The highest court scrapped the Wisconsin state DNC’s appeal of pushing late mail-in ballots to still be counted even after six days of arrival after the polls have closed on election day.
SCOTUS has been short of one justice since RBG’s passing, yet managed to decide on a 5-3 vote on the case of Democratic National Committee v. Wisconsin State Legislature.
The Democratic National Committee of Wisconsin aggressively pushed for the counting of late mail-in ballots but denied by the supreme court. DNC was joined by Voting rights groups, and League of women Voters arguing that the pandemic caused delay for ballots to arrive.
The four conservative justices were joined by Chief Justice John Roberts in the 5-3 vote.
According to NBC News, the previous lower court ruling will then hold and late mail-in ballots won’t be accepted.
One of American constitutional laws’ foundational principles states that SCOTUS can overrule the federal law, yet the state’s highest court has the final say on state law.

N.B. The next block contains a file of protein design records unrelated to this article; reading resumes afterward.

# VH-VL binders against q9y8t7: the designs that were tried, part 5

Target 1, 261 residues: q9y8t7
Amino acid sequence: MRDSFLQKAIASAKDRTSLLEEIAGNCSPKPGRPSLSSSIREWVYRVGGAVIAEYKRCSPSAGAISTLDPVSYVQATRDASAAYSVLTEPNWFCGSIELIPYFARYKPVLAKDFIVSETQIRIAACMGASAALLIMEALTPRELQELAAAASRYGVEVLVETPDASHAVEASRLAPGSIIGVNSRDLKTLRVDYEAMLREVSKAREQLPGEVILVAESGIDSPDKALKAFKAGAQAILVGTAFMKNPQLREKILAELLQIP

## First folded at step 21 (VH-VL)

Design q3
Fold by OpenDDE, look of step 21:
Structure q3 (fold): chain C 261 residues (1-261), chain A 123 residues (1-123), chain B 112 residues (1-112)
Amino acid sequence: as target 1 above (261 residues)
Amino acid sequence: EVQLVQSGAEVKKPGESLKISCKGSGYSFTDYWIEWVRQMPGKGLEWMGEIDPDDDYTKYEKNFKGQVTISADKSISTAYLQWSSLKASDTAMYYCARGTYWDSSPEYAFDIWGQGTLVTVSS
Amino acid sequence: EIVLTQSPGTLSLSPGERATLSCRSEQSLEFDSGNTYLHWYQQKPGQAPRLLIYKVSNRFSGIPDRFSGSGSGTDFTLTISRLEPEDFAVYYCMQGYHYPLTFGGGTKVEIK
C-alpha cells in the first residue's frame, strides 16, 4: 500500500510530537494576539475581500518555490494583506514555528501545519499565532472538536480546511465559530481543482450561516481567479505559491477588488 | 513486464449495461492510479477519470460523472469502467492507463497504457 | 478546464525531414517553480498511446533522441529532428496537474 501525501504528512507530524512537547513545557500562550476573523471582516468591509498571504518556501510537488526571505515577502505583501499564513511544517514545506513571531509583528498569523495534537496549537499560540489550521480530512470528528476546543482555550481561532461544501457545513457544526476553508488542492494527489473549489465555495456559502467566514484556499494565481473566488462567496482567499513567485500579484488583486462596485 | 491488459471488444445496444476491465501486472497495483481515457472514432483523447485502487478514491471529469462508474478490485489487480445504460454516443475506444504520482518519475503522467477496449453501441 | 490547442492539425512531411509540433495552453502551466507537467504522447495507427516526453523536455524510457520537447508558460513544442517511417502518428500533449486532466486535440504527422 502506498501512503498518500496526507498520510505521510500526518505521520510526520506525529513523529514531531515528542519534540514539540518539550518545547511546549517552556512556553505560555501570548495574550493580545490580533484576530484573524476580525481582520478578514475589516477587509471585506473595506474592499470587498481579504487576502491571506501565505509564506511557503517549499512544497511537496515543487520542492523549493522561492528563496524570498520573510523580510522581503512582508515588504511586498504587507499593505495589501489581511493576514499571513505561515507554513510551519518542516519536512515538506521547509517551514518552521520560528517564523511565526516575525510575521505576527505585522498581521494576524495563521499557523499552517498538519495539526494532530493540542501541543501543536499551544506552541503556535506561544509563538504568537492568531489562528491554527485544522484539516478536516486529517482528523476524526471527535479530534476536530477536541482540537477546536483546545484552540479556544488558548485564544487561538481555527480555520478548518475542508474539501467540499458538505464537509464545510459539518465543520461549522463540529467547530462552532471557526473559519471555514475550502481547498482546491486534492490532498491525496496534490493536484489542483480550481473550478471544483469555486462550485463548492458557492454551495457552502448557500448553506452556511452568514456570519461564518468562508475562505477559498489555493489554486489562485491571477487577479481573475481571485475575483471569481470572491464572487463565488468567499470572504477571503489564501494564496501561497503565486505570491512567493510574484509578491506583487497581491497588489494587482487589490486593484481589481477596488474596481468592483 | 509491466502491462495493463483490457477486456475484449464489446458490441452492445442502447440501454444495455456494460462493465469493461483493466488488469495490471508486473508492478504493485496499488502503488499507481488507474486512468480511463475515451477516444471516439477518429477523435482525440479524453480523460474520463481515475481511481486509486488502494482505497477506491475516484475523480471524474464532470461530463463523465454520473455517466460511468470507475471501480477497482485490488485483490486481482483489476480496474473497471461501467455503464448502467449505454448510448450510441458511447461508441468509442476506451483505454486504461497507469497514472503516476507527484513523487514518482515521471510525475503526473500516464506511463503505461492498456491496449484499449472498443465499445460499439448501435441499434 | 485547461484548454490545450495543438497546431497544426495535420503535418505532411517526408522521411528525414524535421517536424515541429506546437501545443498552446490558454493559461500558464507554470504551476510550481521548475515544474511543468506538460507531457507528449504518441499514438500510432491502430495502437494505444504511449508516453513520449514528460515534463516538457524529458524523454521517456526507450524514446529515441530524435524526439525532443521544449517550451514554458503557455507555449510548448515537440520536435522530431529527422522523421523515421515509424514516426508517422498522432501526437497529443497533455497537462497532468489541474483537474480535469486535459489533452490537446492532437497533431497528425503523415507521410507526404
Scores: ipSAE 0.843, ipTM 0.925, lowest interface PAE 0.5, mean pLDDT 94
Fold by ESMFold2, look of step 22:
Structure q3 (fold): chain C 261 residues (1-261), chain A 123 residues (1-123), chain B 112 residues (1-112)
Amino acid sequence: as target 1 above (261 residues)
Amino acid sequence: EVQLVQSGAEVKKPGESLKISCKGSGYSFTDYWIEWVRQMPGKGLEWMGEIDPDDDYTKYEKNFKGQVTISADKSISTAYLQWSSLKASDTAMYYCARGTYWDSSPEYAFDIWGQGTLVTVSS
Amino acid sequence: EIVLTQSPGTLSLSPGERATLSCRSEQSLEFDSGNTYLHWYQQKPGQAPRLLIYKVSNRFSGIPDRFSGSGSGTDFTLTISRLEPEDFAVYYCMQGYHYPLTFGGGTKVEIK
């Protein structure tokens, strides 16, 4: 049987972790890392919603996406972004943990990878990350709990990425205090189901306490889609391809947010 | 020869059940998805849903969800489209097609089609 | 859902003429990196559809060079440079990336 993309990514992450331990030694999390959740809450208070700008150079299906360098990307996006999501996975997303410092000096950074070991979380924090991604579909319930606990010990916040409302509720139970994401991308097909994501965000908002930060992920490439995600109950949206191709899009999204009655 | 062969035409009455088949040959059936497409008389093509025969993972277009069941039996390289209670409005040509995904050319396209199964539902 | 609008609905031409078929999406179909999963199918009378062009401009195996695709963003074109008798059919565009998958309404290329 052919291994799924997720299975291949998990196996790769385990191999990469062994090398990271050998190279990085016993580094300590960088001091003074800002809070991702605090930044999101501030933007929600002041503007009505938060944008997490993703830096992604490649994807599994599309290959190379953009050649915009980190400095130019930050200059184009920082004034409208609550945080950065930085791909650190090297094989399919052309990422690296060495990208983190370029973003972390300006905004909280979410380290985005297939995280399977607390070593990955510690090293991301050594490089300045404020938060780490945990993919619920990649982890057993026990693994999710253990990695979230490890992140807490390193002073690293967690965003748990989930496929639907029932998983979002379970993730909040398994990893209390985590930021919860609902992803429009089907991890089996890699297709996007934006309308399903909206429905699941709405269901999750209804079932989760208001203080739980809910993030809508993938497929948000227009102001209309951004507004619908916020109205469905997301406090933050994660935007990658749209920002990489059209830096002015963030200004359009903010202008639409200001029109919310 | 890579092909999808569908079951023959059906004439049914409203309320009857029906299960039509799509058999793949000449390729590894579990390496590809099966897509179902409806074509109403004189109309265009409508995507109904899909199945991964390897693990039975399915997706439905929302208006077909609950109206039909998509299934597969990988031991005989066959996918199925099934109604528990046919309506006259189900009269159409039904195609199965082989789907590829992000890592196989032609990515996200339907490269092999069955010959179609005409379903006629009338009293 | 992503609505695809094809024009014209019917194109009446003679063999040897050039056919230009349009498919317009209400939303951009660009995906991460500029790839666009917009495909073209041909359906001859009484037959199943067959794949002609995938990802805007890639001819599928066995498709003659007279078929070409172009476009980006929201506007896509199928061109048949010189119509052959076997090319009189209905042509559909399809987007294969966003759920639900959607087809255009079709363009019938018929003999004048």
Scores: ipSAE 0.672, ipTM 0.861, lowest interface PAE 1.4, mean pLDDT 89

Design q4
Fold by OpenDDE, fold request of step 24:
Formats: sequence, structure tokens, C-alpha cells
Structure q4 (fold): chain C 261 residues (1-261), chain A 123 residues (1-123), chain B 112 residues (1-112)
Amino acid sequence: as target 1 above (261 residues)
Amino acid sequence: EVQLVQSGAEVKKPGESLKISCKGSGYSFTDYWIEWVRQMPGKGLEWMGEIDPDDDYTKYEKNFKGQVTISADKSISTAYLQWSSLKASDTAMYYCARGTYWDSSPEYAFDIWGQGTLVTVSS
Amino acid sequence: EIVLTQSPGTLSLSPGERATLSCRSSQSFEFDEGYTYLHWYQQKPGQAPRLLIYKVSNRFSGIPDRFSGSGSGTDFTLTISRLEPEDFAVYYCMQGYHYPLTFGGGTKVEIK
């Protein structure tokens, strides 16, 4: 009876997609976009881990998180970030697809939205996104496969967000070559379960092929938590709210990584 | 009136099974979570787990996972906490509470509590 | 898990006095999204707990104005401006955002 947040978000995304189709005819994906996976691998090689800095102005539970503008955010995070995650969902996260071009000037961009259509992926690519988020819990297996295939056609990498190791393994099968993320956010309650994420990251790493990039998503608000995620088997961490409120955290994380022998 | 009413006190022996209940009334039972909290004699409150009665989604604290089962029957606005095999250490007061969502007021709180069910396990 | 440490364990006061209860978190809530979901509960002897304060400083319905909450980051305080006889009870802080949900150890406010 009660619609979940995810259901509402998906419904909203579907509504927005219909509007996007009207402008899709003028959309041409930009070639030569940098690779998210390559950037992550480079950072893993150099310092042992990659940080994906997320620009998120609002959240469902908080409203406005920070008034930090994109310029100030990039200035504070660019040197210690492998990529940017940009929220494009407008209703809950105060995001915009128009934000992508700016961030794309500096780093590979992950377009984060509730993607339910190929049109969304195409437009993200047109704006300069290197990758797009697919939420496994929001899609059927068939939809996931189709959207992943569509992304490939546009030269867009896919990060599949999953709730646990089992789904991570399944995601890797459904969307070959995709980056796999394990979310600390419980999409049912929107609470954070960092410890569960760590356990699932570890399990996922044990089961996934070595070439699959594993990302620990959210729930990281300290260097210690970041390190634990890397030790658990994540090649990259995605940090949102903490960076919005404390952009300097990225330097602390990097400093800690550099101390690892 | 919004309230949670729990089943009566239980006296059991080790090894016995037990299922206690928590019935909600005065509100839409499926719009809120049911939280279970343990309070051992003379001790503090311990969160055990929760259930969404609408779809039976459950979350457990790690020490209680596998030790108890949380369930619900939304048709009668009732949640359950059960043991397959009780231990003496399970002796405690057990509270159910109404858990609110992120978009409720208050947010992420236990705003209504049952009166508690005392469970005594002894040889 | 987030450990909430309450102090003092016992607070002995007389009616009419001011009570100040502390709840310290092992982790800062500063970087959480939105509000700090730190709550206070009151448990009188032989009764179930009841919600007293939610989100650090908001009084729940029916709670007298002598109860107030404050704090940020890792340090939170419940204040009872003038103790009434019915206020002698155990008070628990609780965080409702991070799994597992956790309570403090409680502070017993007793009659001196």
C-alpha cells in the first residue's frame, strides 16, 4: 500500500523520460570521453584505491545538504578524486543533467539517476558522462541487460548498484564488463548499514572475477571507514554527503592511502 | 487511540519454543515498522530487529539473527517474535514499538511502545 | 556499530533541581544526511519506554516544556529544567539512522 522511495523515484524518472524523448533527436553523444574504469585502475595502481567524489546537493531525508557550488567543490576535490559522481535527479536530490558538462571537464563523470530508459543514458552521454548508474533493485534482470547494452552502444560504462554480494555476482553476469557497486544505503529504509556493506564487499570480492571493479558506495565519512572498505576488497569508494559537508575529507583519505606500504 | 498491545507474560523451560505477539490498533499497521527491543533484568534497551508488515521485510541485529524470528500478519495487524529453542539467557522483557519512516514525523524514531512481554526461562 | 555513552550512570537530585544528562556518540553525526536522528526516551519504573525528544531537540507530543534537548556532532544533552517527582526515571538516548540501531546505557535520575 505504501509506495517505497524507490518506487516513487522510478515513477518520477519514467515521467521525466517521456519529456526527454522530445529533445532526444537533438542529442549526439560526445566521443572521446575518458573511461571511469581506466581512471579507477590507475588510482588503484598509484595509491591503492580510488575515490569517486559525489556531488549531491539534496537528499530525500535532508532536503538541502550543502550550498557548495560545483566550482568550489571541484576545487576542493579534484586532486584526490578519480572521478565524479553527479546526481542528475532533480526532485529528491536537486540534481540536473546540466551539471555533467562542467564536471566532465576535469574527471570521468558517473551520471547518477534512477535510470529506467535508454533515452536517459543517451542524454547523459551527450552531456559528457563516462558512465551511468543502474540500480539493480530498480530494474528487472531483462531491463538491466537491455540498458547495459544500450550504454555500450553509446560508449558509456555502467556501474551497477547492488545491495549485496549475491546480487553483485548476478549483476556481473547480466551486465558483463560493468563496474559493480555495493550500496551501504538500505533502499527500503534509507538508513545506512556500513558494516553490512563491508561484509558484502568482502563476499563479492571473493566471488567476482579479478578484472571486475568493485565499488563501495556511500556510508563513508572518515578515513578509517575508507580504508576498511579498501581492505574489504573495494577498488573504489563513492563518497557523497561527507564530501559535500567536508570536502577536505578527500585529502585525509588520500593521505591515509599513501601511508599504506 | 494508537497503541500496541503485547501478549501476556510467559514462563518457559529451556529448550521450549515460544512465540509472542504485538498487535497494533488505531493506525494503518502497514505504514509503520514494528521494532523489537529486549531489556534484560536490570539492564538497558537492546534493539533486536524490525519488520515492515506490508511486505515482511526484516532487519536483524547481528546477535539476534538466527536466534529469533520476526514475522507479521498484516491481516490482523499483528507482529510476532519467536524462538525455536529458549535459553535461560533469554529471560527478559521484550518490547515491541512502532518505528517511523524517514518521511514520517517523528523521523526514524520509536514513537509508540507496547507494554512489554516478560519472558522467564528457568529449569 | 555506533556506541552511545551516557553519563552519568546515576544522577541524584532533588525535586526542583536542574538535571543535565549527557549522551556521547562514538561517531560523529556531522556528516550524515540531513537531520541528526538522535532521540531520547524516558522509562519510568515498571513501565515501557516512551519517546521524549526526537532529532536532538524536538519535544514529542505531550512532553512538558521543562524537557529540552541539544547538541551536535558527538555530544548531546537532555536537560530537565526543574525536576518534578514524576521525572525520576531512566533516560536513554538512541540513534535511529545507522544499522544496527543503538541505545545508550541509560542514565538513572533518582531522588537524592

The US government’s system has an implicit division of power, with the federal government and the states having “dual sovereignty.” Both of which have their distinct power to craft, enforce and decide their own law.
As a result, the SCOTUS is asked to hear cases from the lower court. While the supreme justices sometimes allows the state court to decide on laws specific to their residents, the supreme can interject when state laws violate the constitutional rights of the citizens.
The SCOTUS’ recent ruling which is different to a Pennsylvania case where they allowed counting of late ballots may seem confusing to some. The decision may be different but just because the highest court left the decision to the state court.
Pennsylvania state court allowed the late counting of mail-in ballots while Wisconsin state court denied it.
In each of the cases, the supreme court refused to overrule the decision of the state court.